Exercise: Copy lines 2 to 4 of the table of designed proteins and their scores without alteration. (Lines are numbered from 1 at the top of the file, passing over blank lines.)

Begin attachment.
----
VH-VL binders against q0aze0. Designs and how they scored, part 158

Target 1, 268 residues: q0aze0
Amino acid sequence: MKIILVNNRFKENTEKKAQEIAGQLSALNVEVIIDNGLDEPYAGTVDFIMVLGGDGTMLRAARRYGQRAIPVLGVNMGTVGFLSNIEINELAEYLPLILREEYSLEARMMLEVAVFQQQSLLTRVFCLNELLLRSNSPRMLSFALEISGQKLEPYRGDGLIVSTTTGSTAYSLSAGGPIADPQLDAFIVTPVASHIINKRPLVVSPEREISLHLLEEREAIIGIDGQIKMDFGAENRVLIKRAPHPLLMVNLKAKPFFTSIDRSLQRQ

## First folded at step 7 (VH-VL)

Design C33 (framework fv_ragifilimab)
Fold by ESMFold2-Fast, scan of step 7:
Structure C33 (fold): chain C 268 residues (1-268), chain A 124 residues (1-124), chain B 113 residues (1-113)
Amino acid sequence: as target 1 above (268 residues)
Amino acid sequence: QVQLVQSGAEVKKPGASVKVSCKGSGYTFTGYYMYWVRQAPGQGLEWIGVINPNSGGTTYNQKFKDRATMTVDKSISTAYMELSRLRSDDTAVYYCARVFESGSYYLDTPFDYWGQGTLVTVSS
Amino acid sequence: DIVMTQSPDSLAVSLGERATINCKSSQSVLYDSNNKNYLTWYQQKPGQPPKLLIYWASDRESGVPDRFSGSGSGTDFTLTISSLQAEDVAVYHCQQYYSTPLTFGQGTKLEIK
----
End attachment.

Target 1, 268 residues: q0aze0
Amino acid sequence: MKIILVNNRFKENTEKKAQEIAGQLSALNVEVIIDNGLDEPYAGTVDFIMVLGGDGTMLRAARRYGQRAIPVLGVNMGTVGFLSNIEINELAEYLPLILREEYSLEARMMLEVAVFQQQSLLTRVFCLNELLLRSNSPRMLSFALEISGQKLEPYRGDGLIVSTTTGSTAYSLSAGGPIADPQLDAFIVTPVASHIINKRPLVVSPEREISLHLLEEREAIIGIDGQIKMDFGAENRVLIKRAPHPLLMVNLKAKPFFTSIDRSLQRQ

## First folded at step 7 (VH-VL)